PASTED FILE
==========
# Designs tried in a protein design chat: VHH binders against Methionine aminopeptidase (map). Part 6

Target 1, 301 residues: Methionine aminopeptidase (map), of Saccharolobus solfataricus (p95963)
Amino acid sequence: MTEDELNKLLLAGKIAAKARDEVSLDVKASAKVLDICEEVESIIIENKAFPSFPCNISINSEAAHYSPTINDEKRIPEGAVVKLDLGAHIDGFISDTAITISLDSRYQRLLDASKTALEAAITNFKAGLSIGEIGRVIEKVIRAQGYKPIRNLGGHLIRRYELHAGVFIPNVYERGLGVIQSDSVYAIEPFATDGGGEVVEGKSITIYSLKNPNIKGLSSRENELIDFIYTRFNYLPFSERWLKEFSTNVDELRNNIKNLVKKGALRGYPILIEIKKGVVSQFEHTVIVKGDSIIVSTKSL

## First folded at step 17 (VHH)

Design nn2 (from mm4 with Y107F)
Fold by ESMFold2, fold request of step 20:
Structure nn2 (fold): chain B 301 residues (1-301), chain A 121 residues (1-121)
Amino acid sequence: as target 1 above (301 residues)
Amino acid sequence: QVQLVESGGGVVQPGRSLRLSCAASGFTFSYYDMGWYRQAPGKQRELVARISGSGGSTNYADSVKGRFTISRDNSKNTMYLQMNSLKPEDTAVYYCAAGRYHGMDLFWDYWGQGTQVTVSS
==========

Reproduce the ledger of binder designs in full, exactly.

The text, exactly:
# Designs tried in a protein design chat: VHH binders against Methionine aminopeptidase (map). Part 6

Target 1, 301 residues: Methionine aminopeptidase (map), of Saccharolobus solfataricus (p95963)
Amino acid sequence: MTEDELNKLLLAGKIAAKARDEVSLDVKASAKVLDICEEVESIIIENKAFPSFPCNISINSEAAHYSPTINDEKRIPEGAVVKLDLGAHIDGFISDTAITISLDSRYQRLLDASKTALEAAITNFKAGLSIGEIGRVIEKVIRAQGYKPIRNLGGHLIRRYELHAGVFIPNVYERGLGVIQSDSVYAIEPFATDGGGEVVEGKSITIYSLKNPNIKGLSSRENELIDFIYTRFNYLPFSERWLKEFSTNVDELRNNIKNLVKKGALRGYPILIEIKKGVVSQFEHTVIVKGDSIIVSTKSL

## First folded at step 17 (VHH)

Design nn2 (from mm4 with Y107F)
Fold by ESMFold2, fold request of step 20:
Structure nn2 (fold): chain B 301 residues (1-301), chain A 121 residues (1-121)
Amino acid sequence: as target 1 above (301 residues)
Amino acid sequence: QVQLVESGGGVVQPGRSLRLSCAASGFTFSYYDMGWYRQAPGKQRELVARISGSGGSTNYADSVKGRFTISRDNSKNTMYLQMNSLKPEDTAVYYCAAGRYHGMDLFWDYWGQGTQVTVSS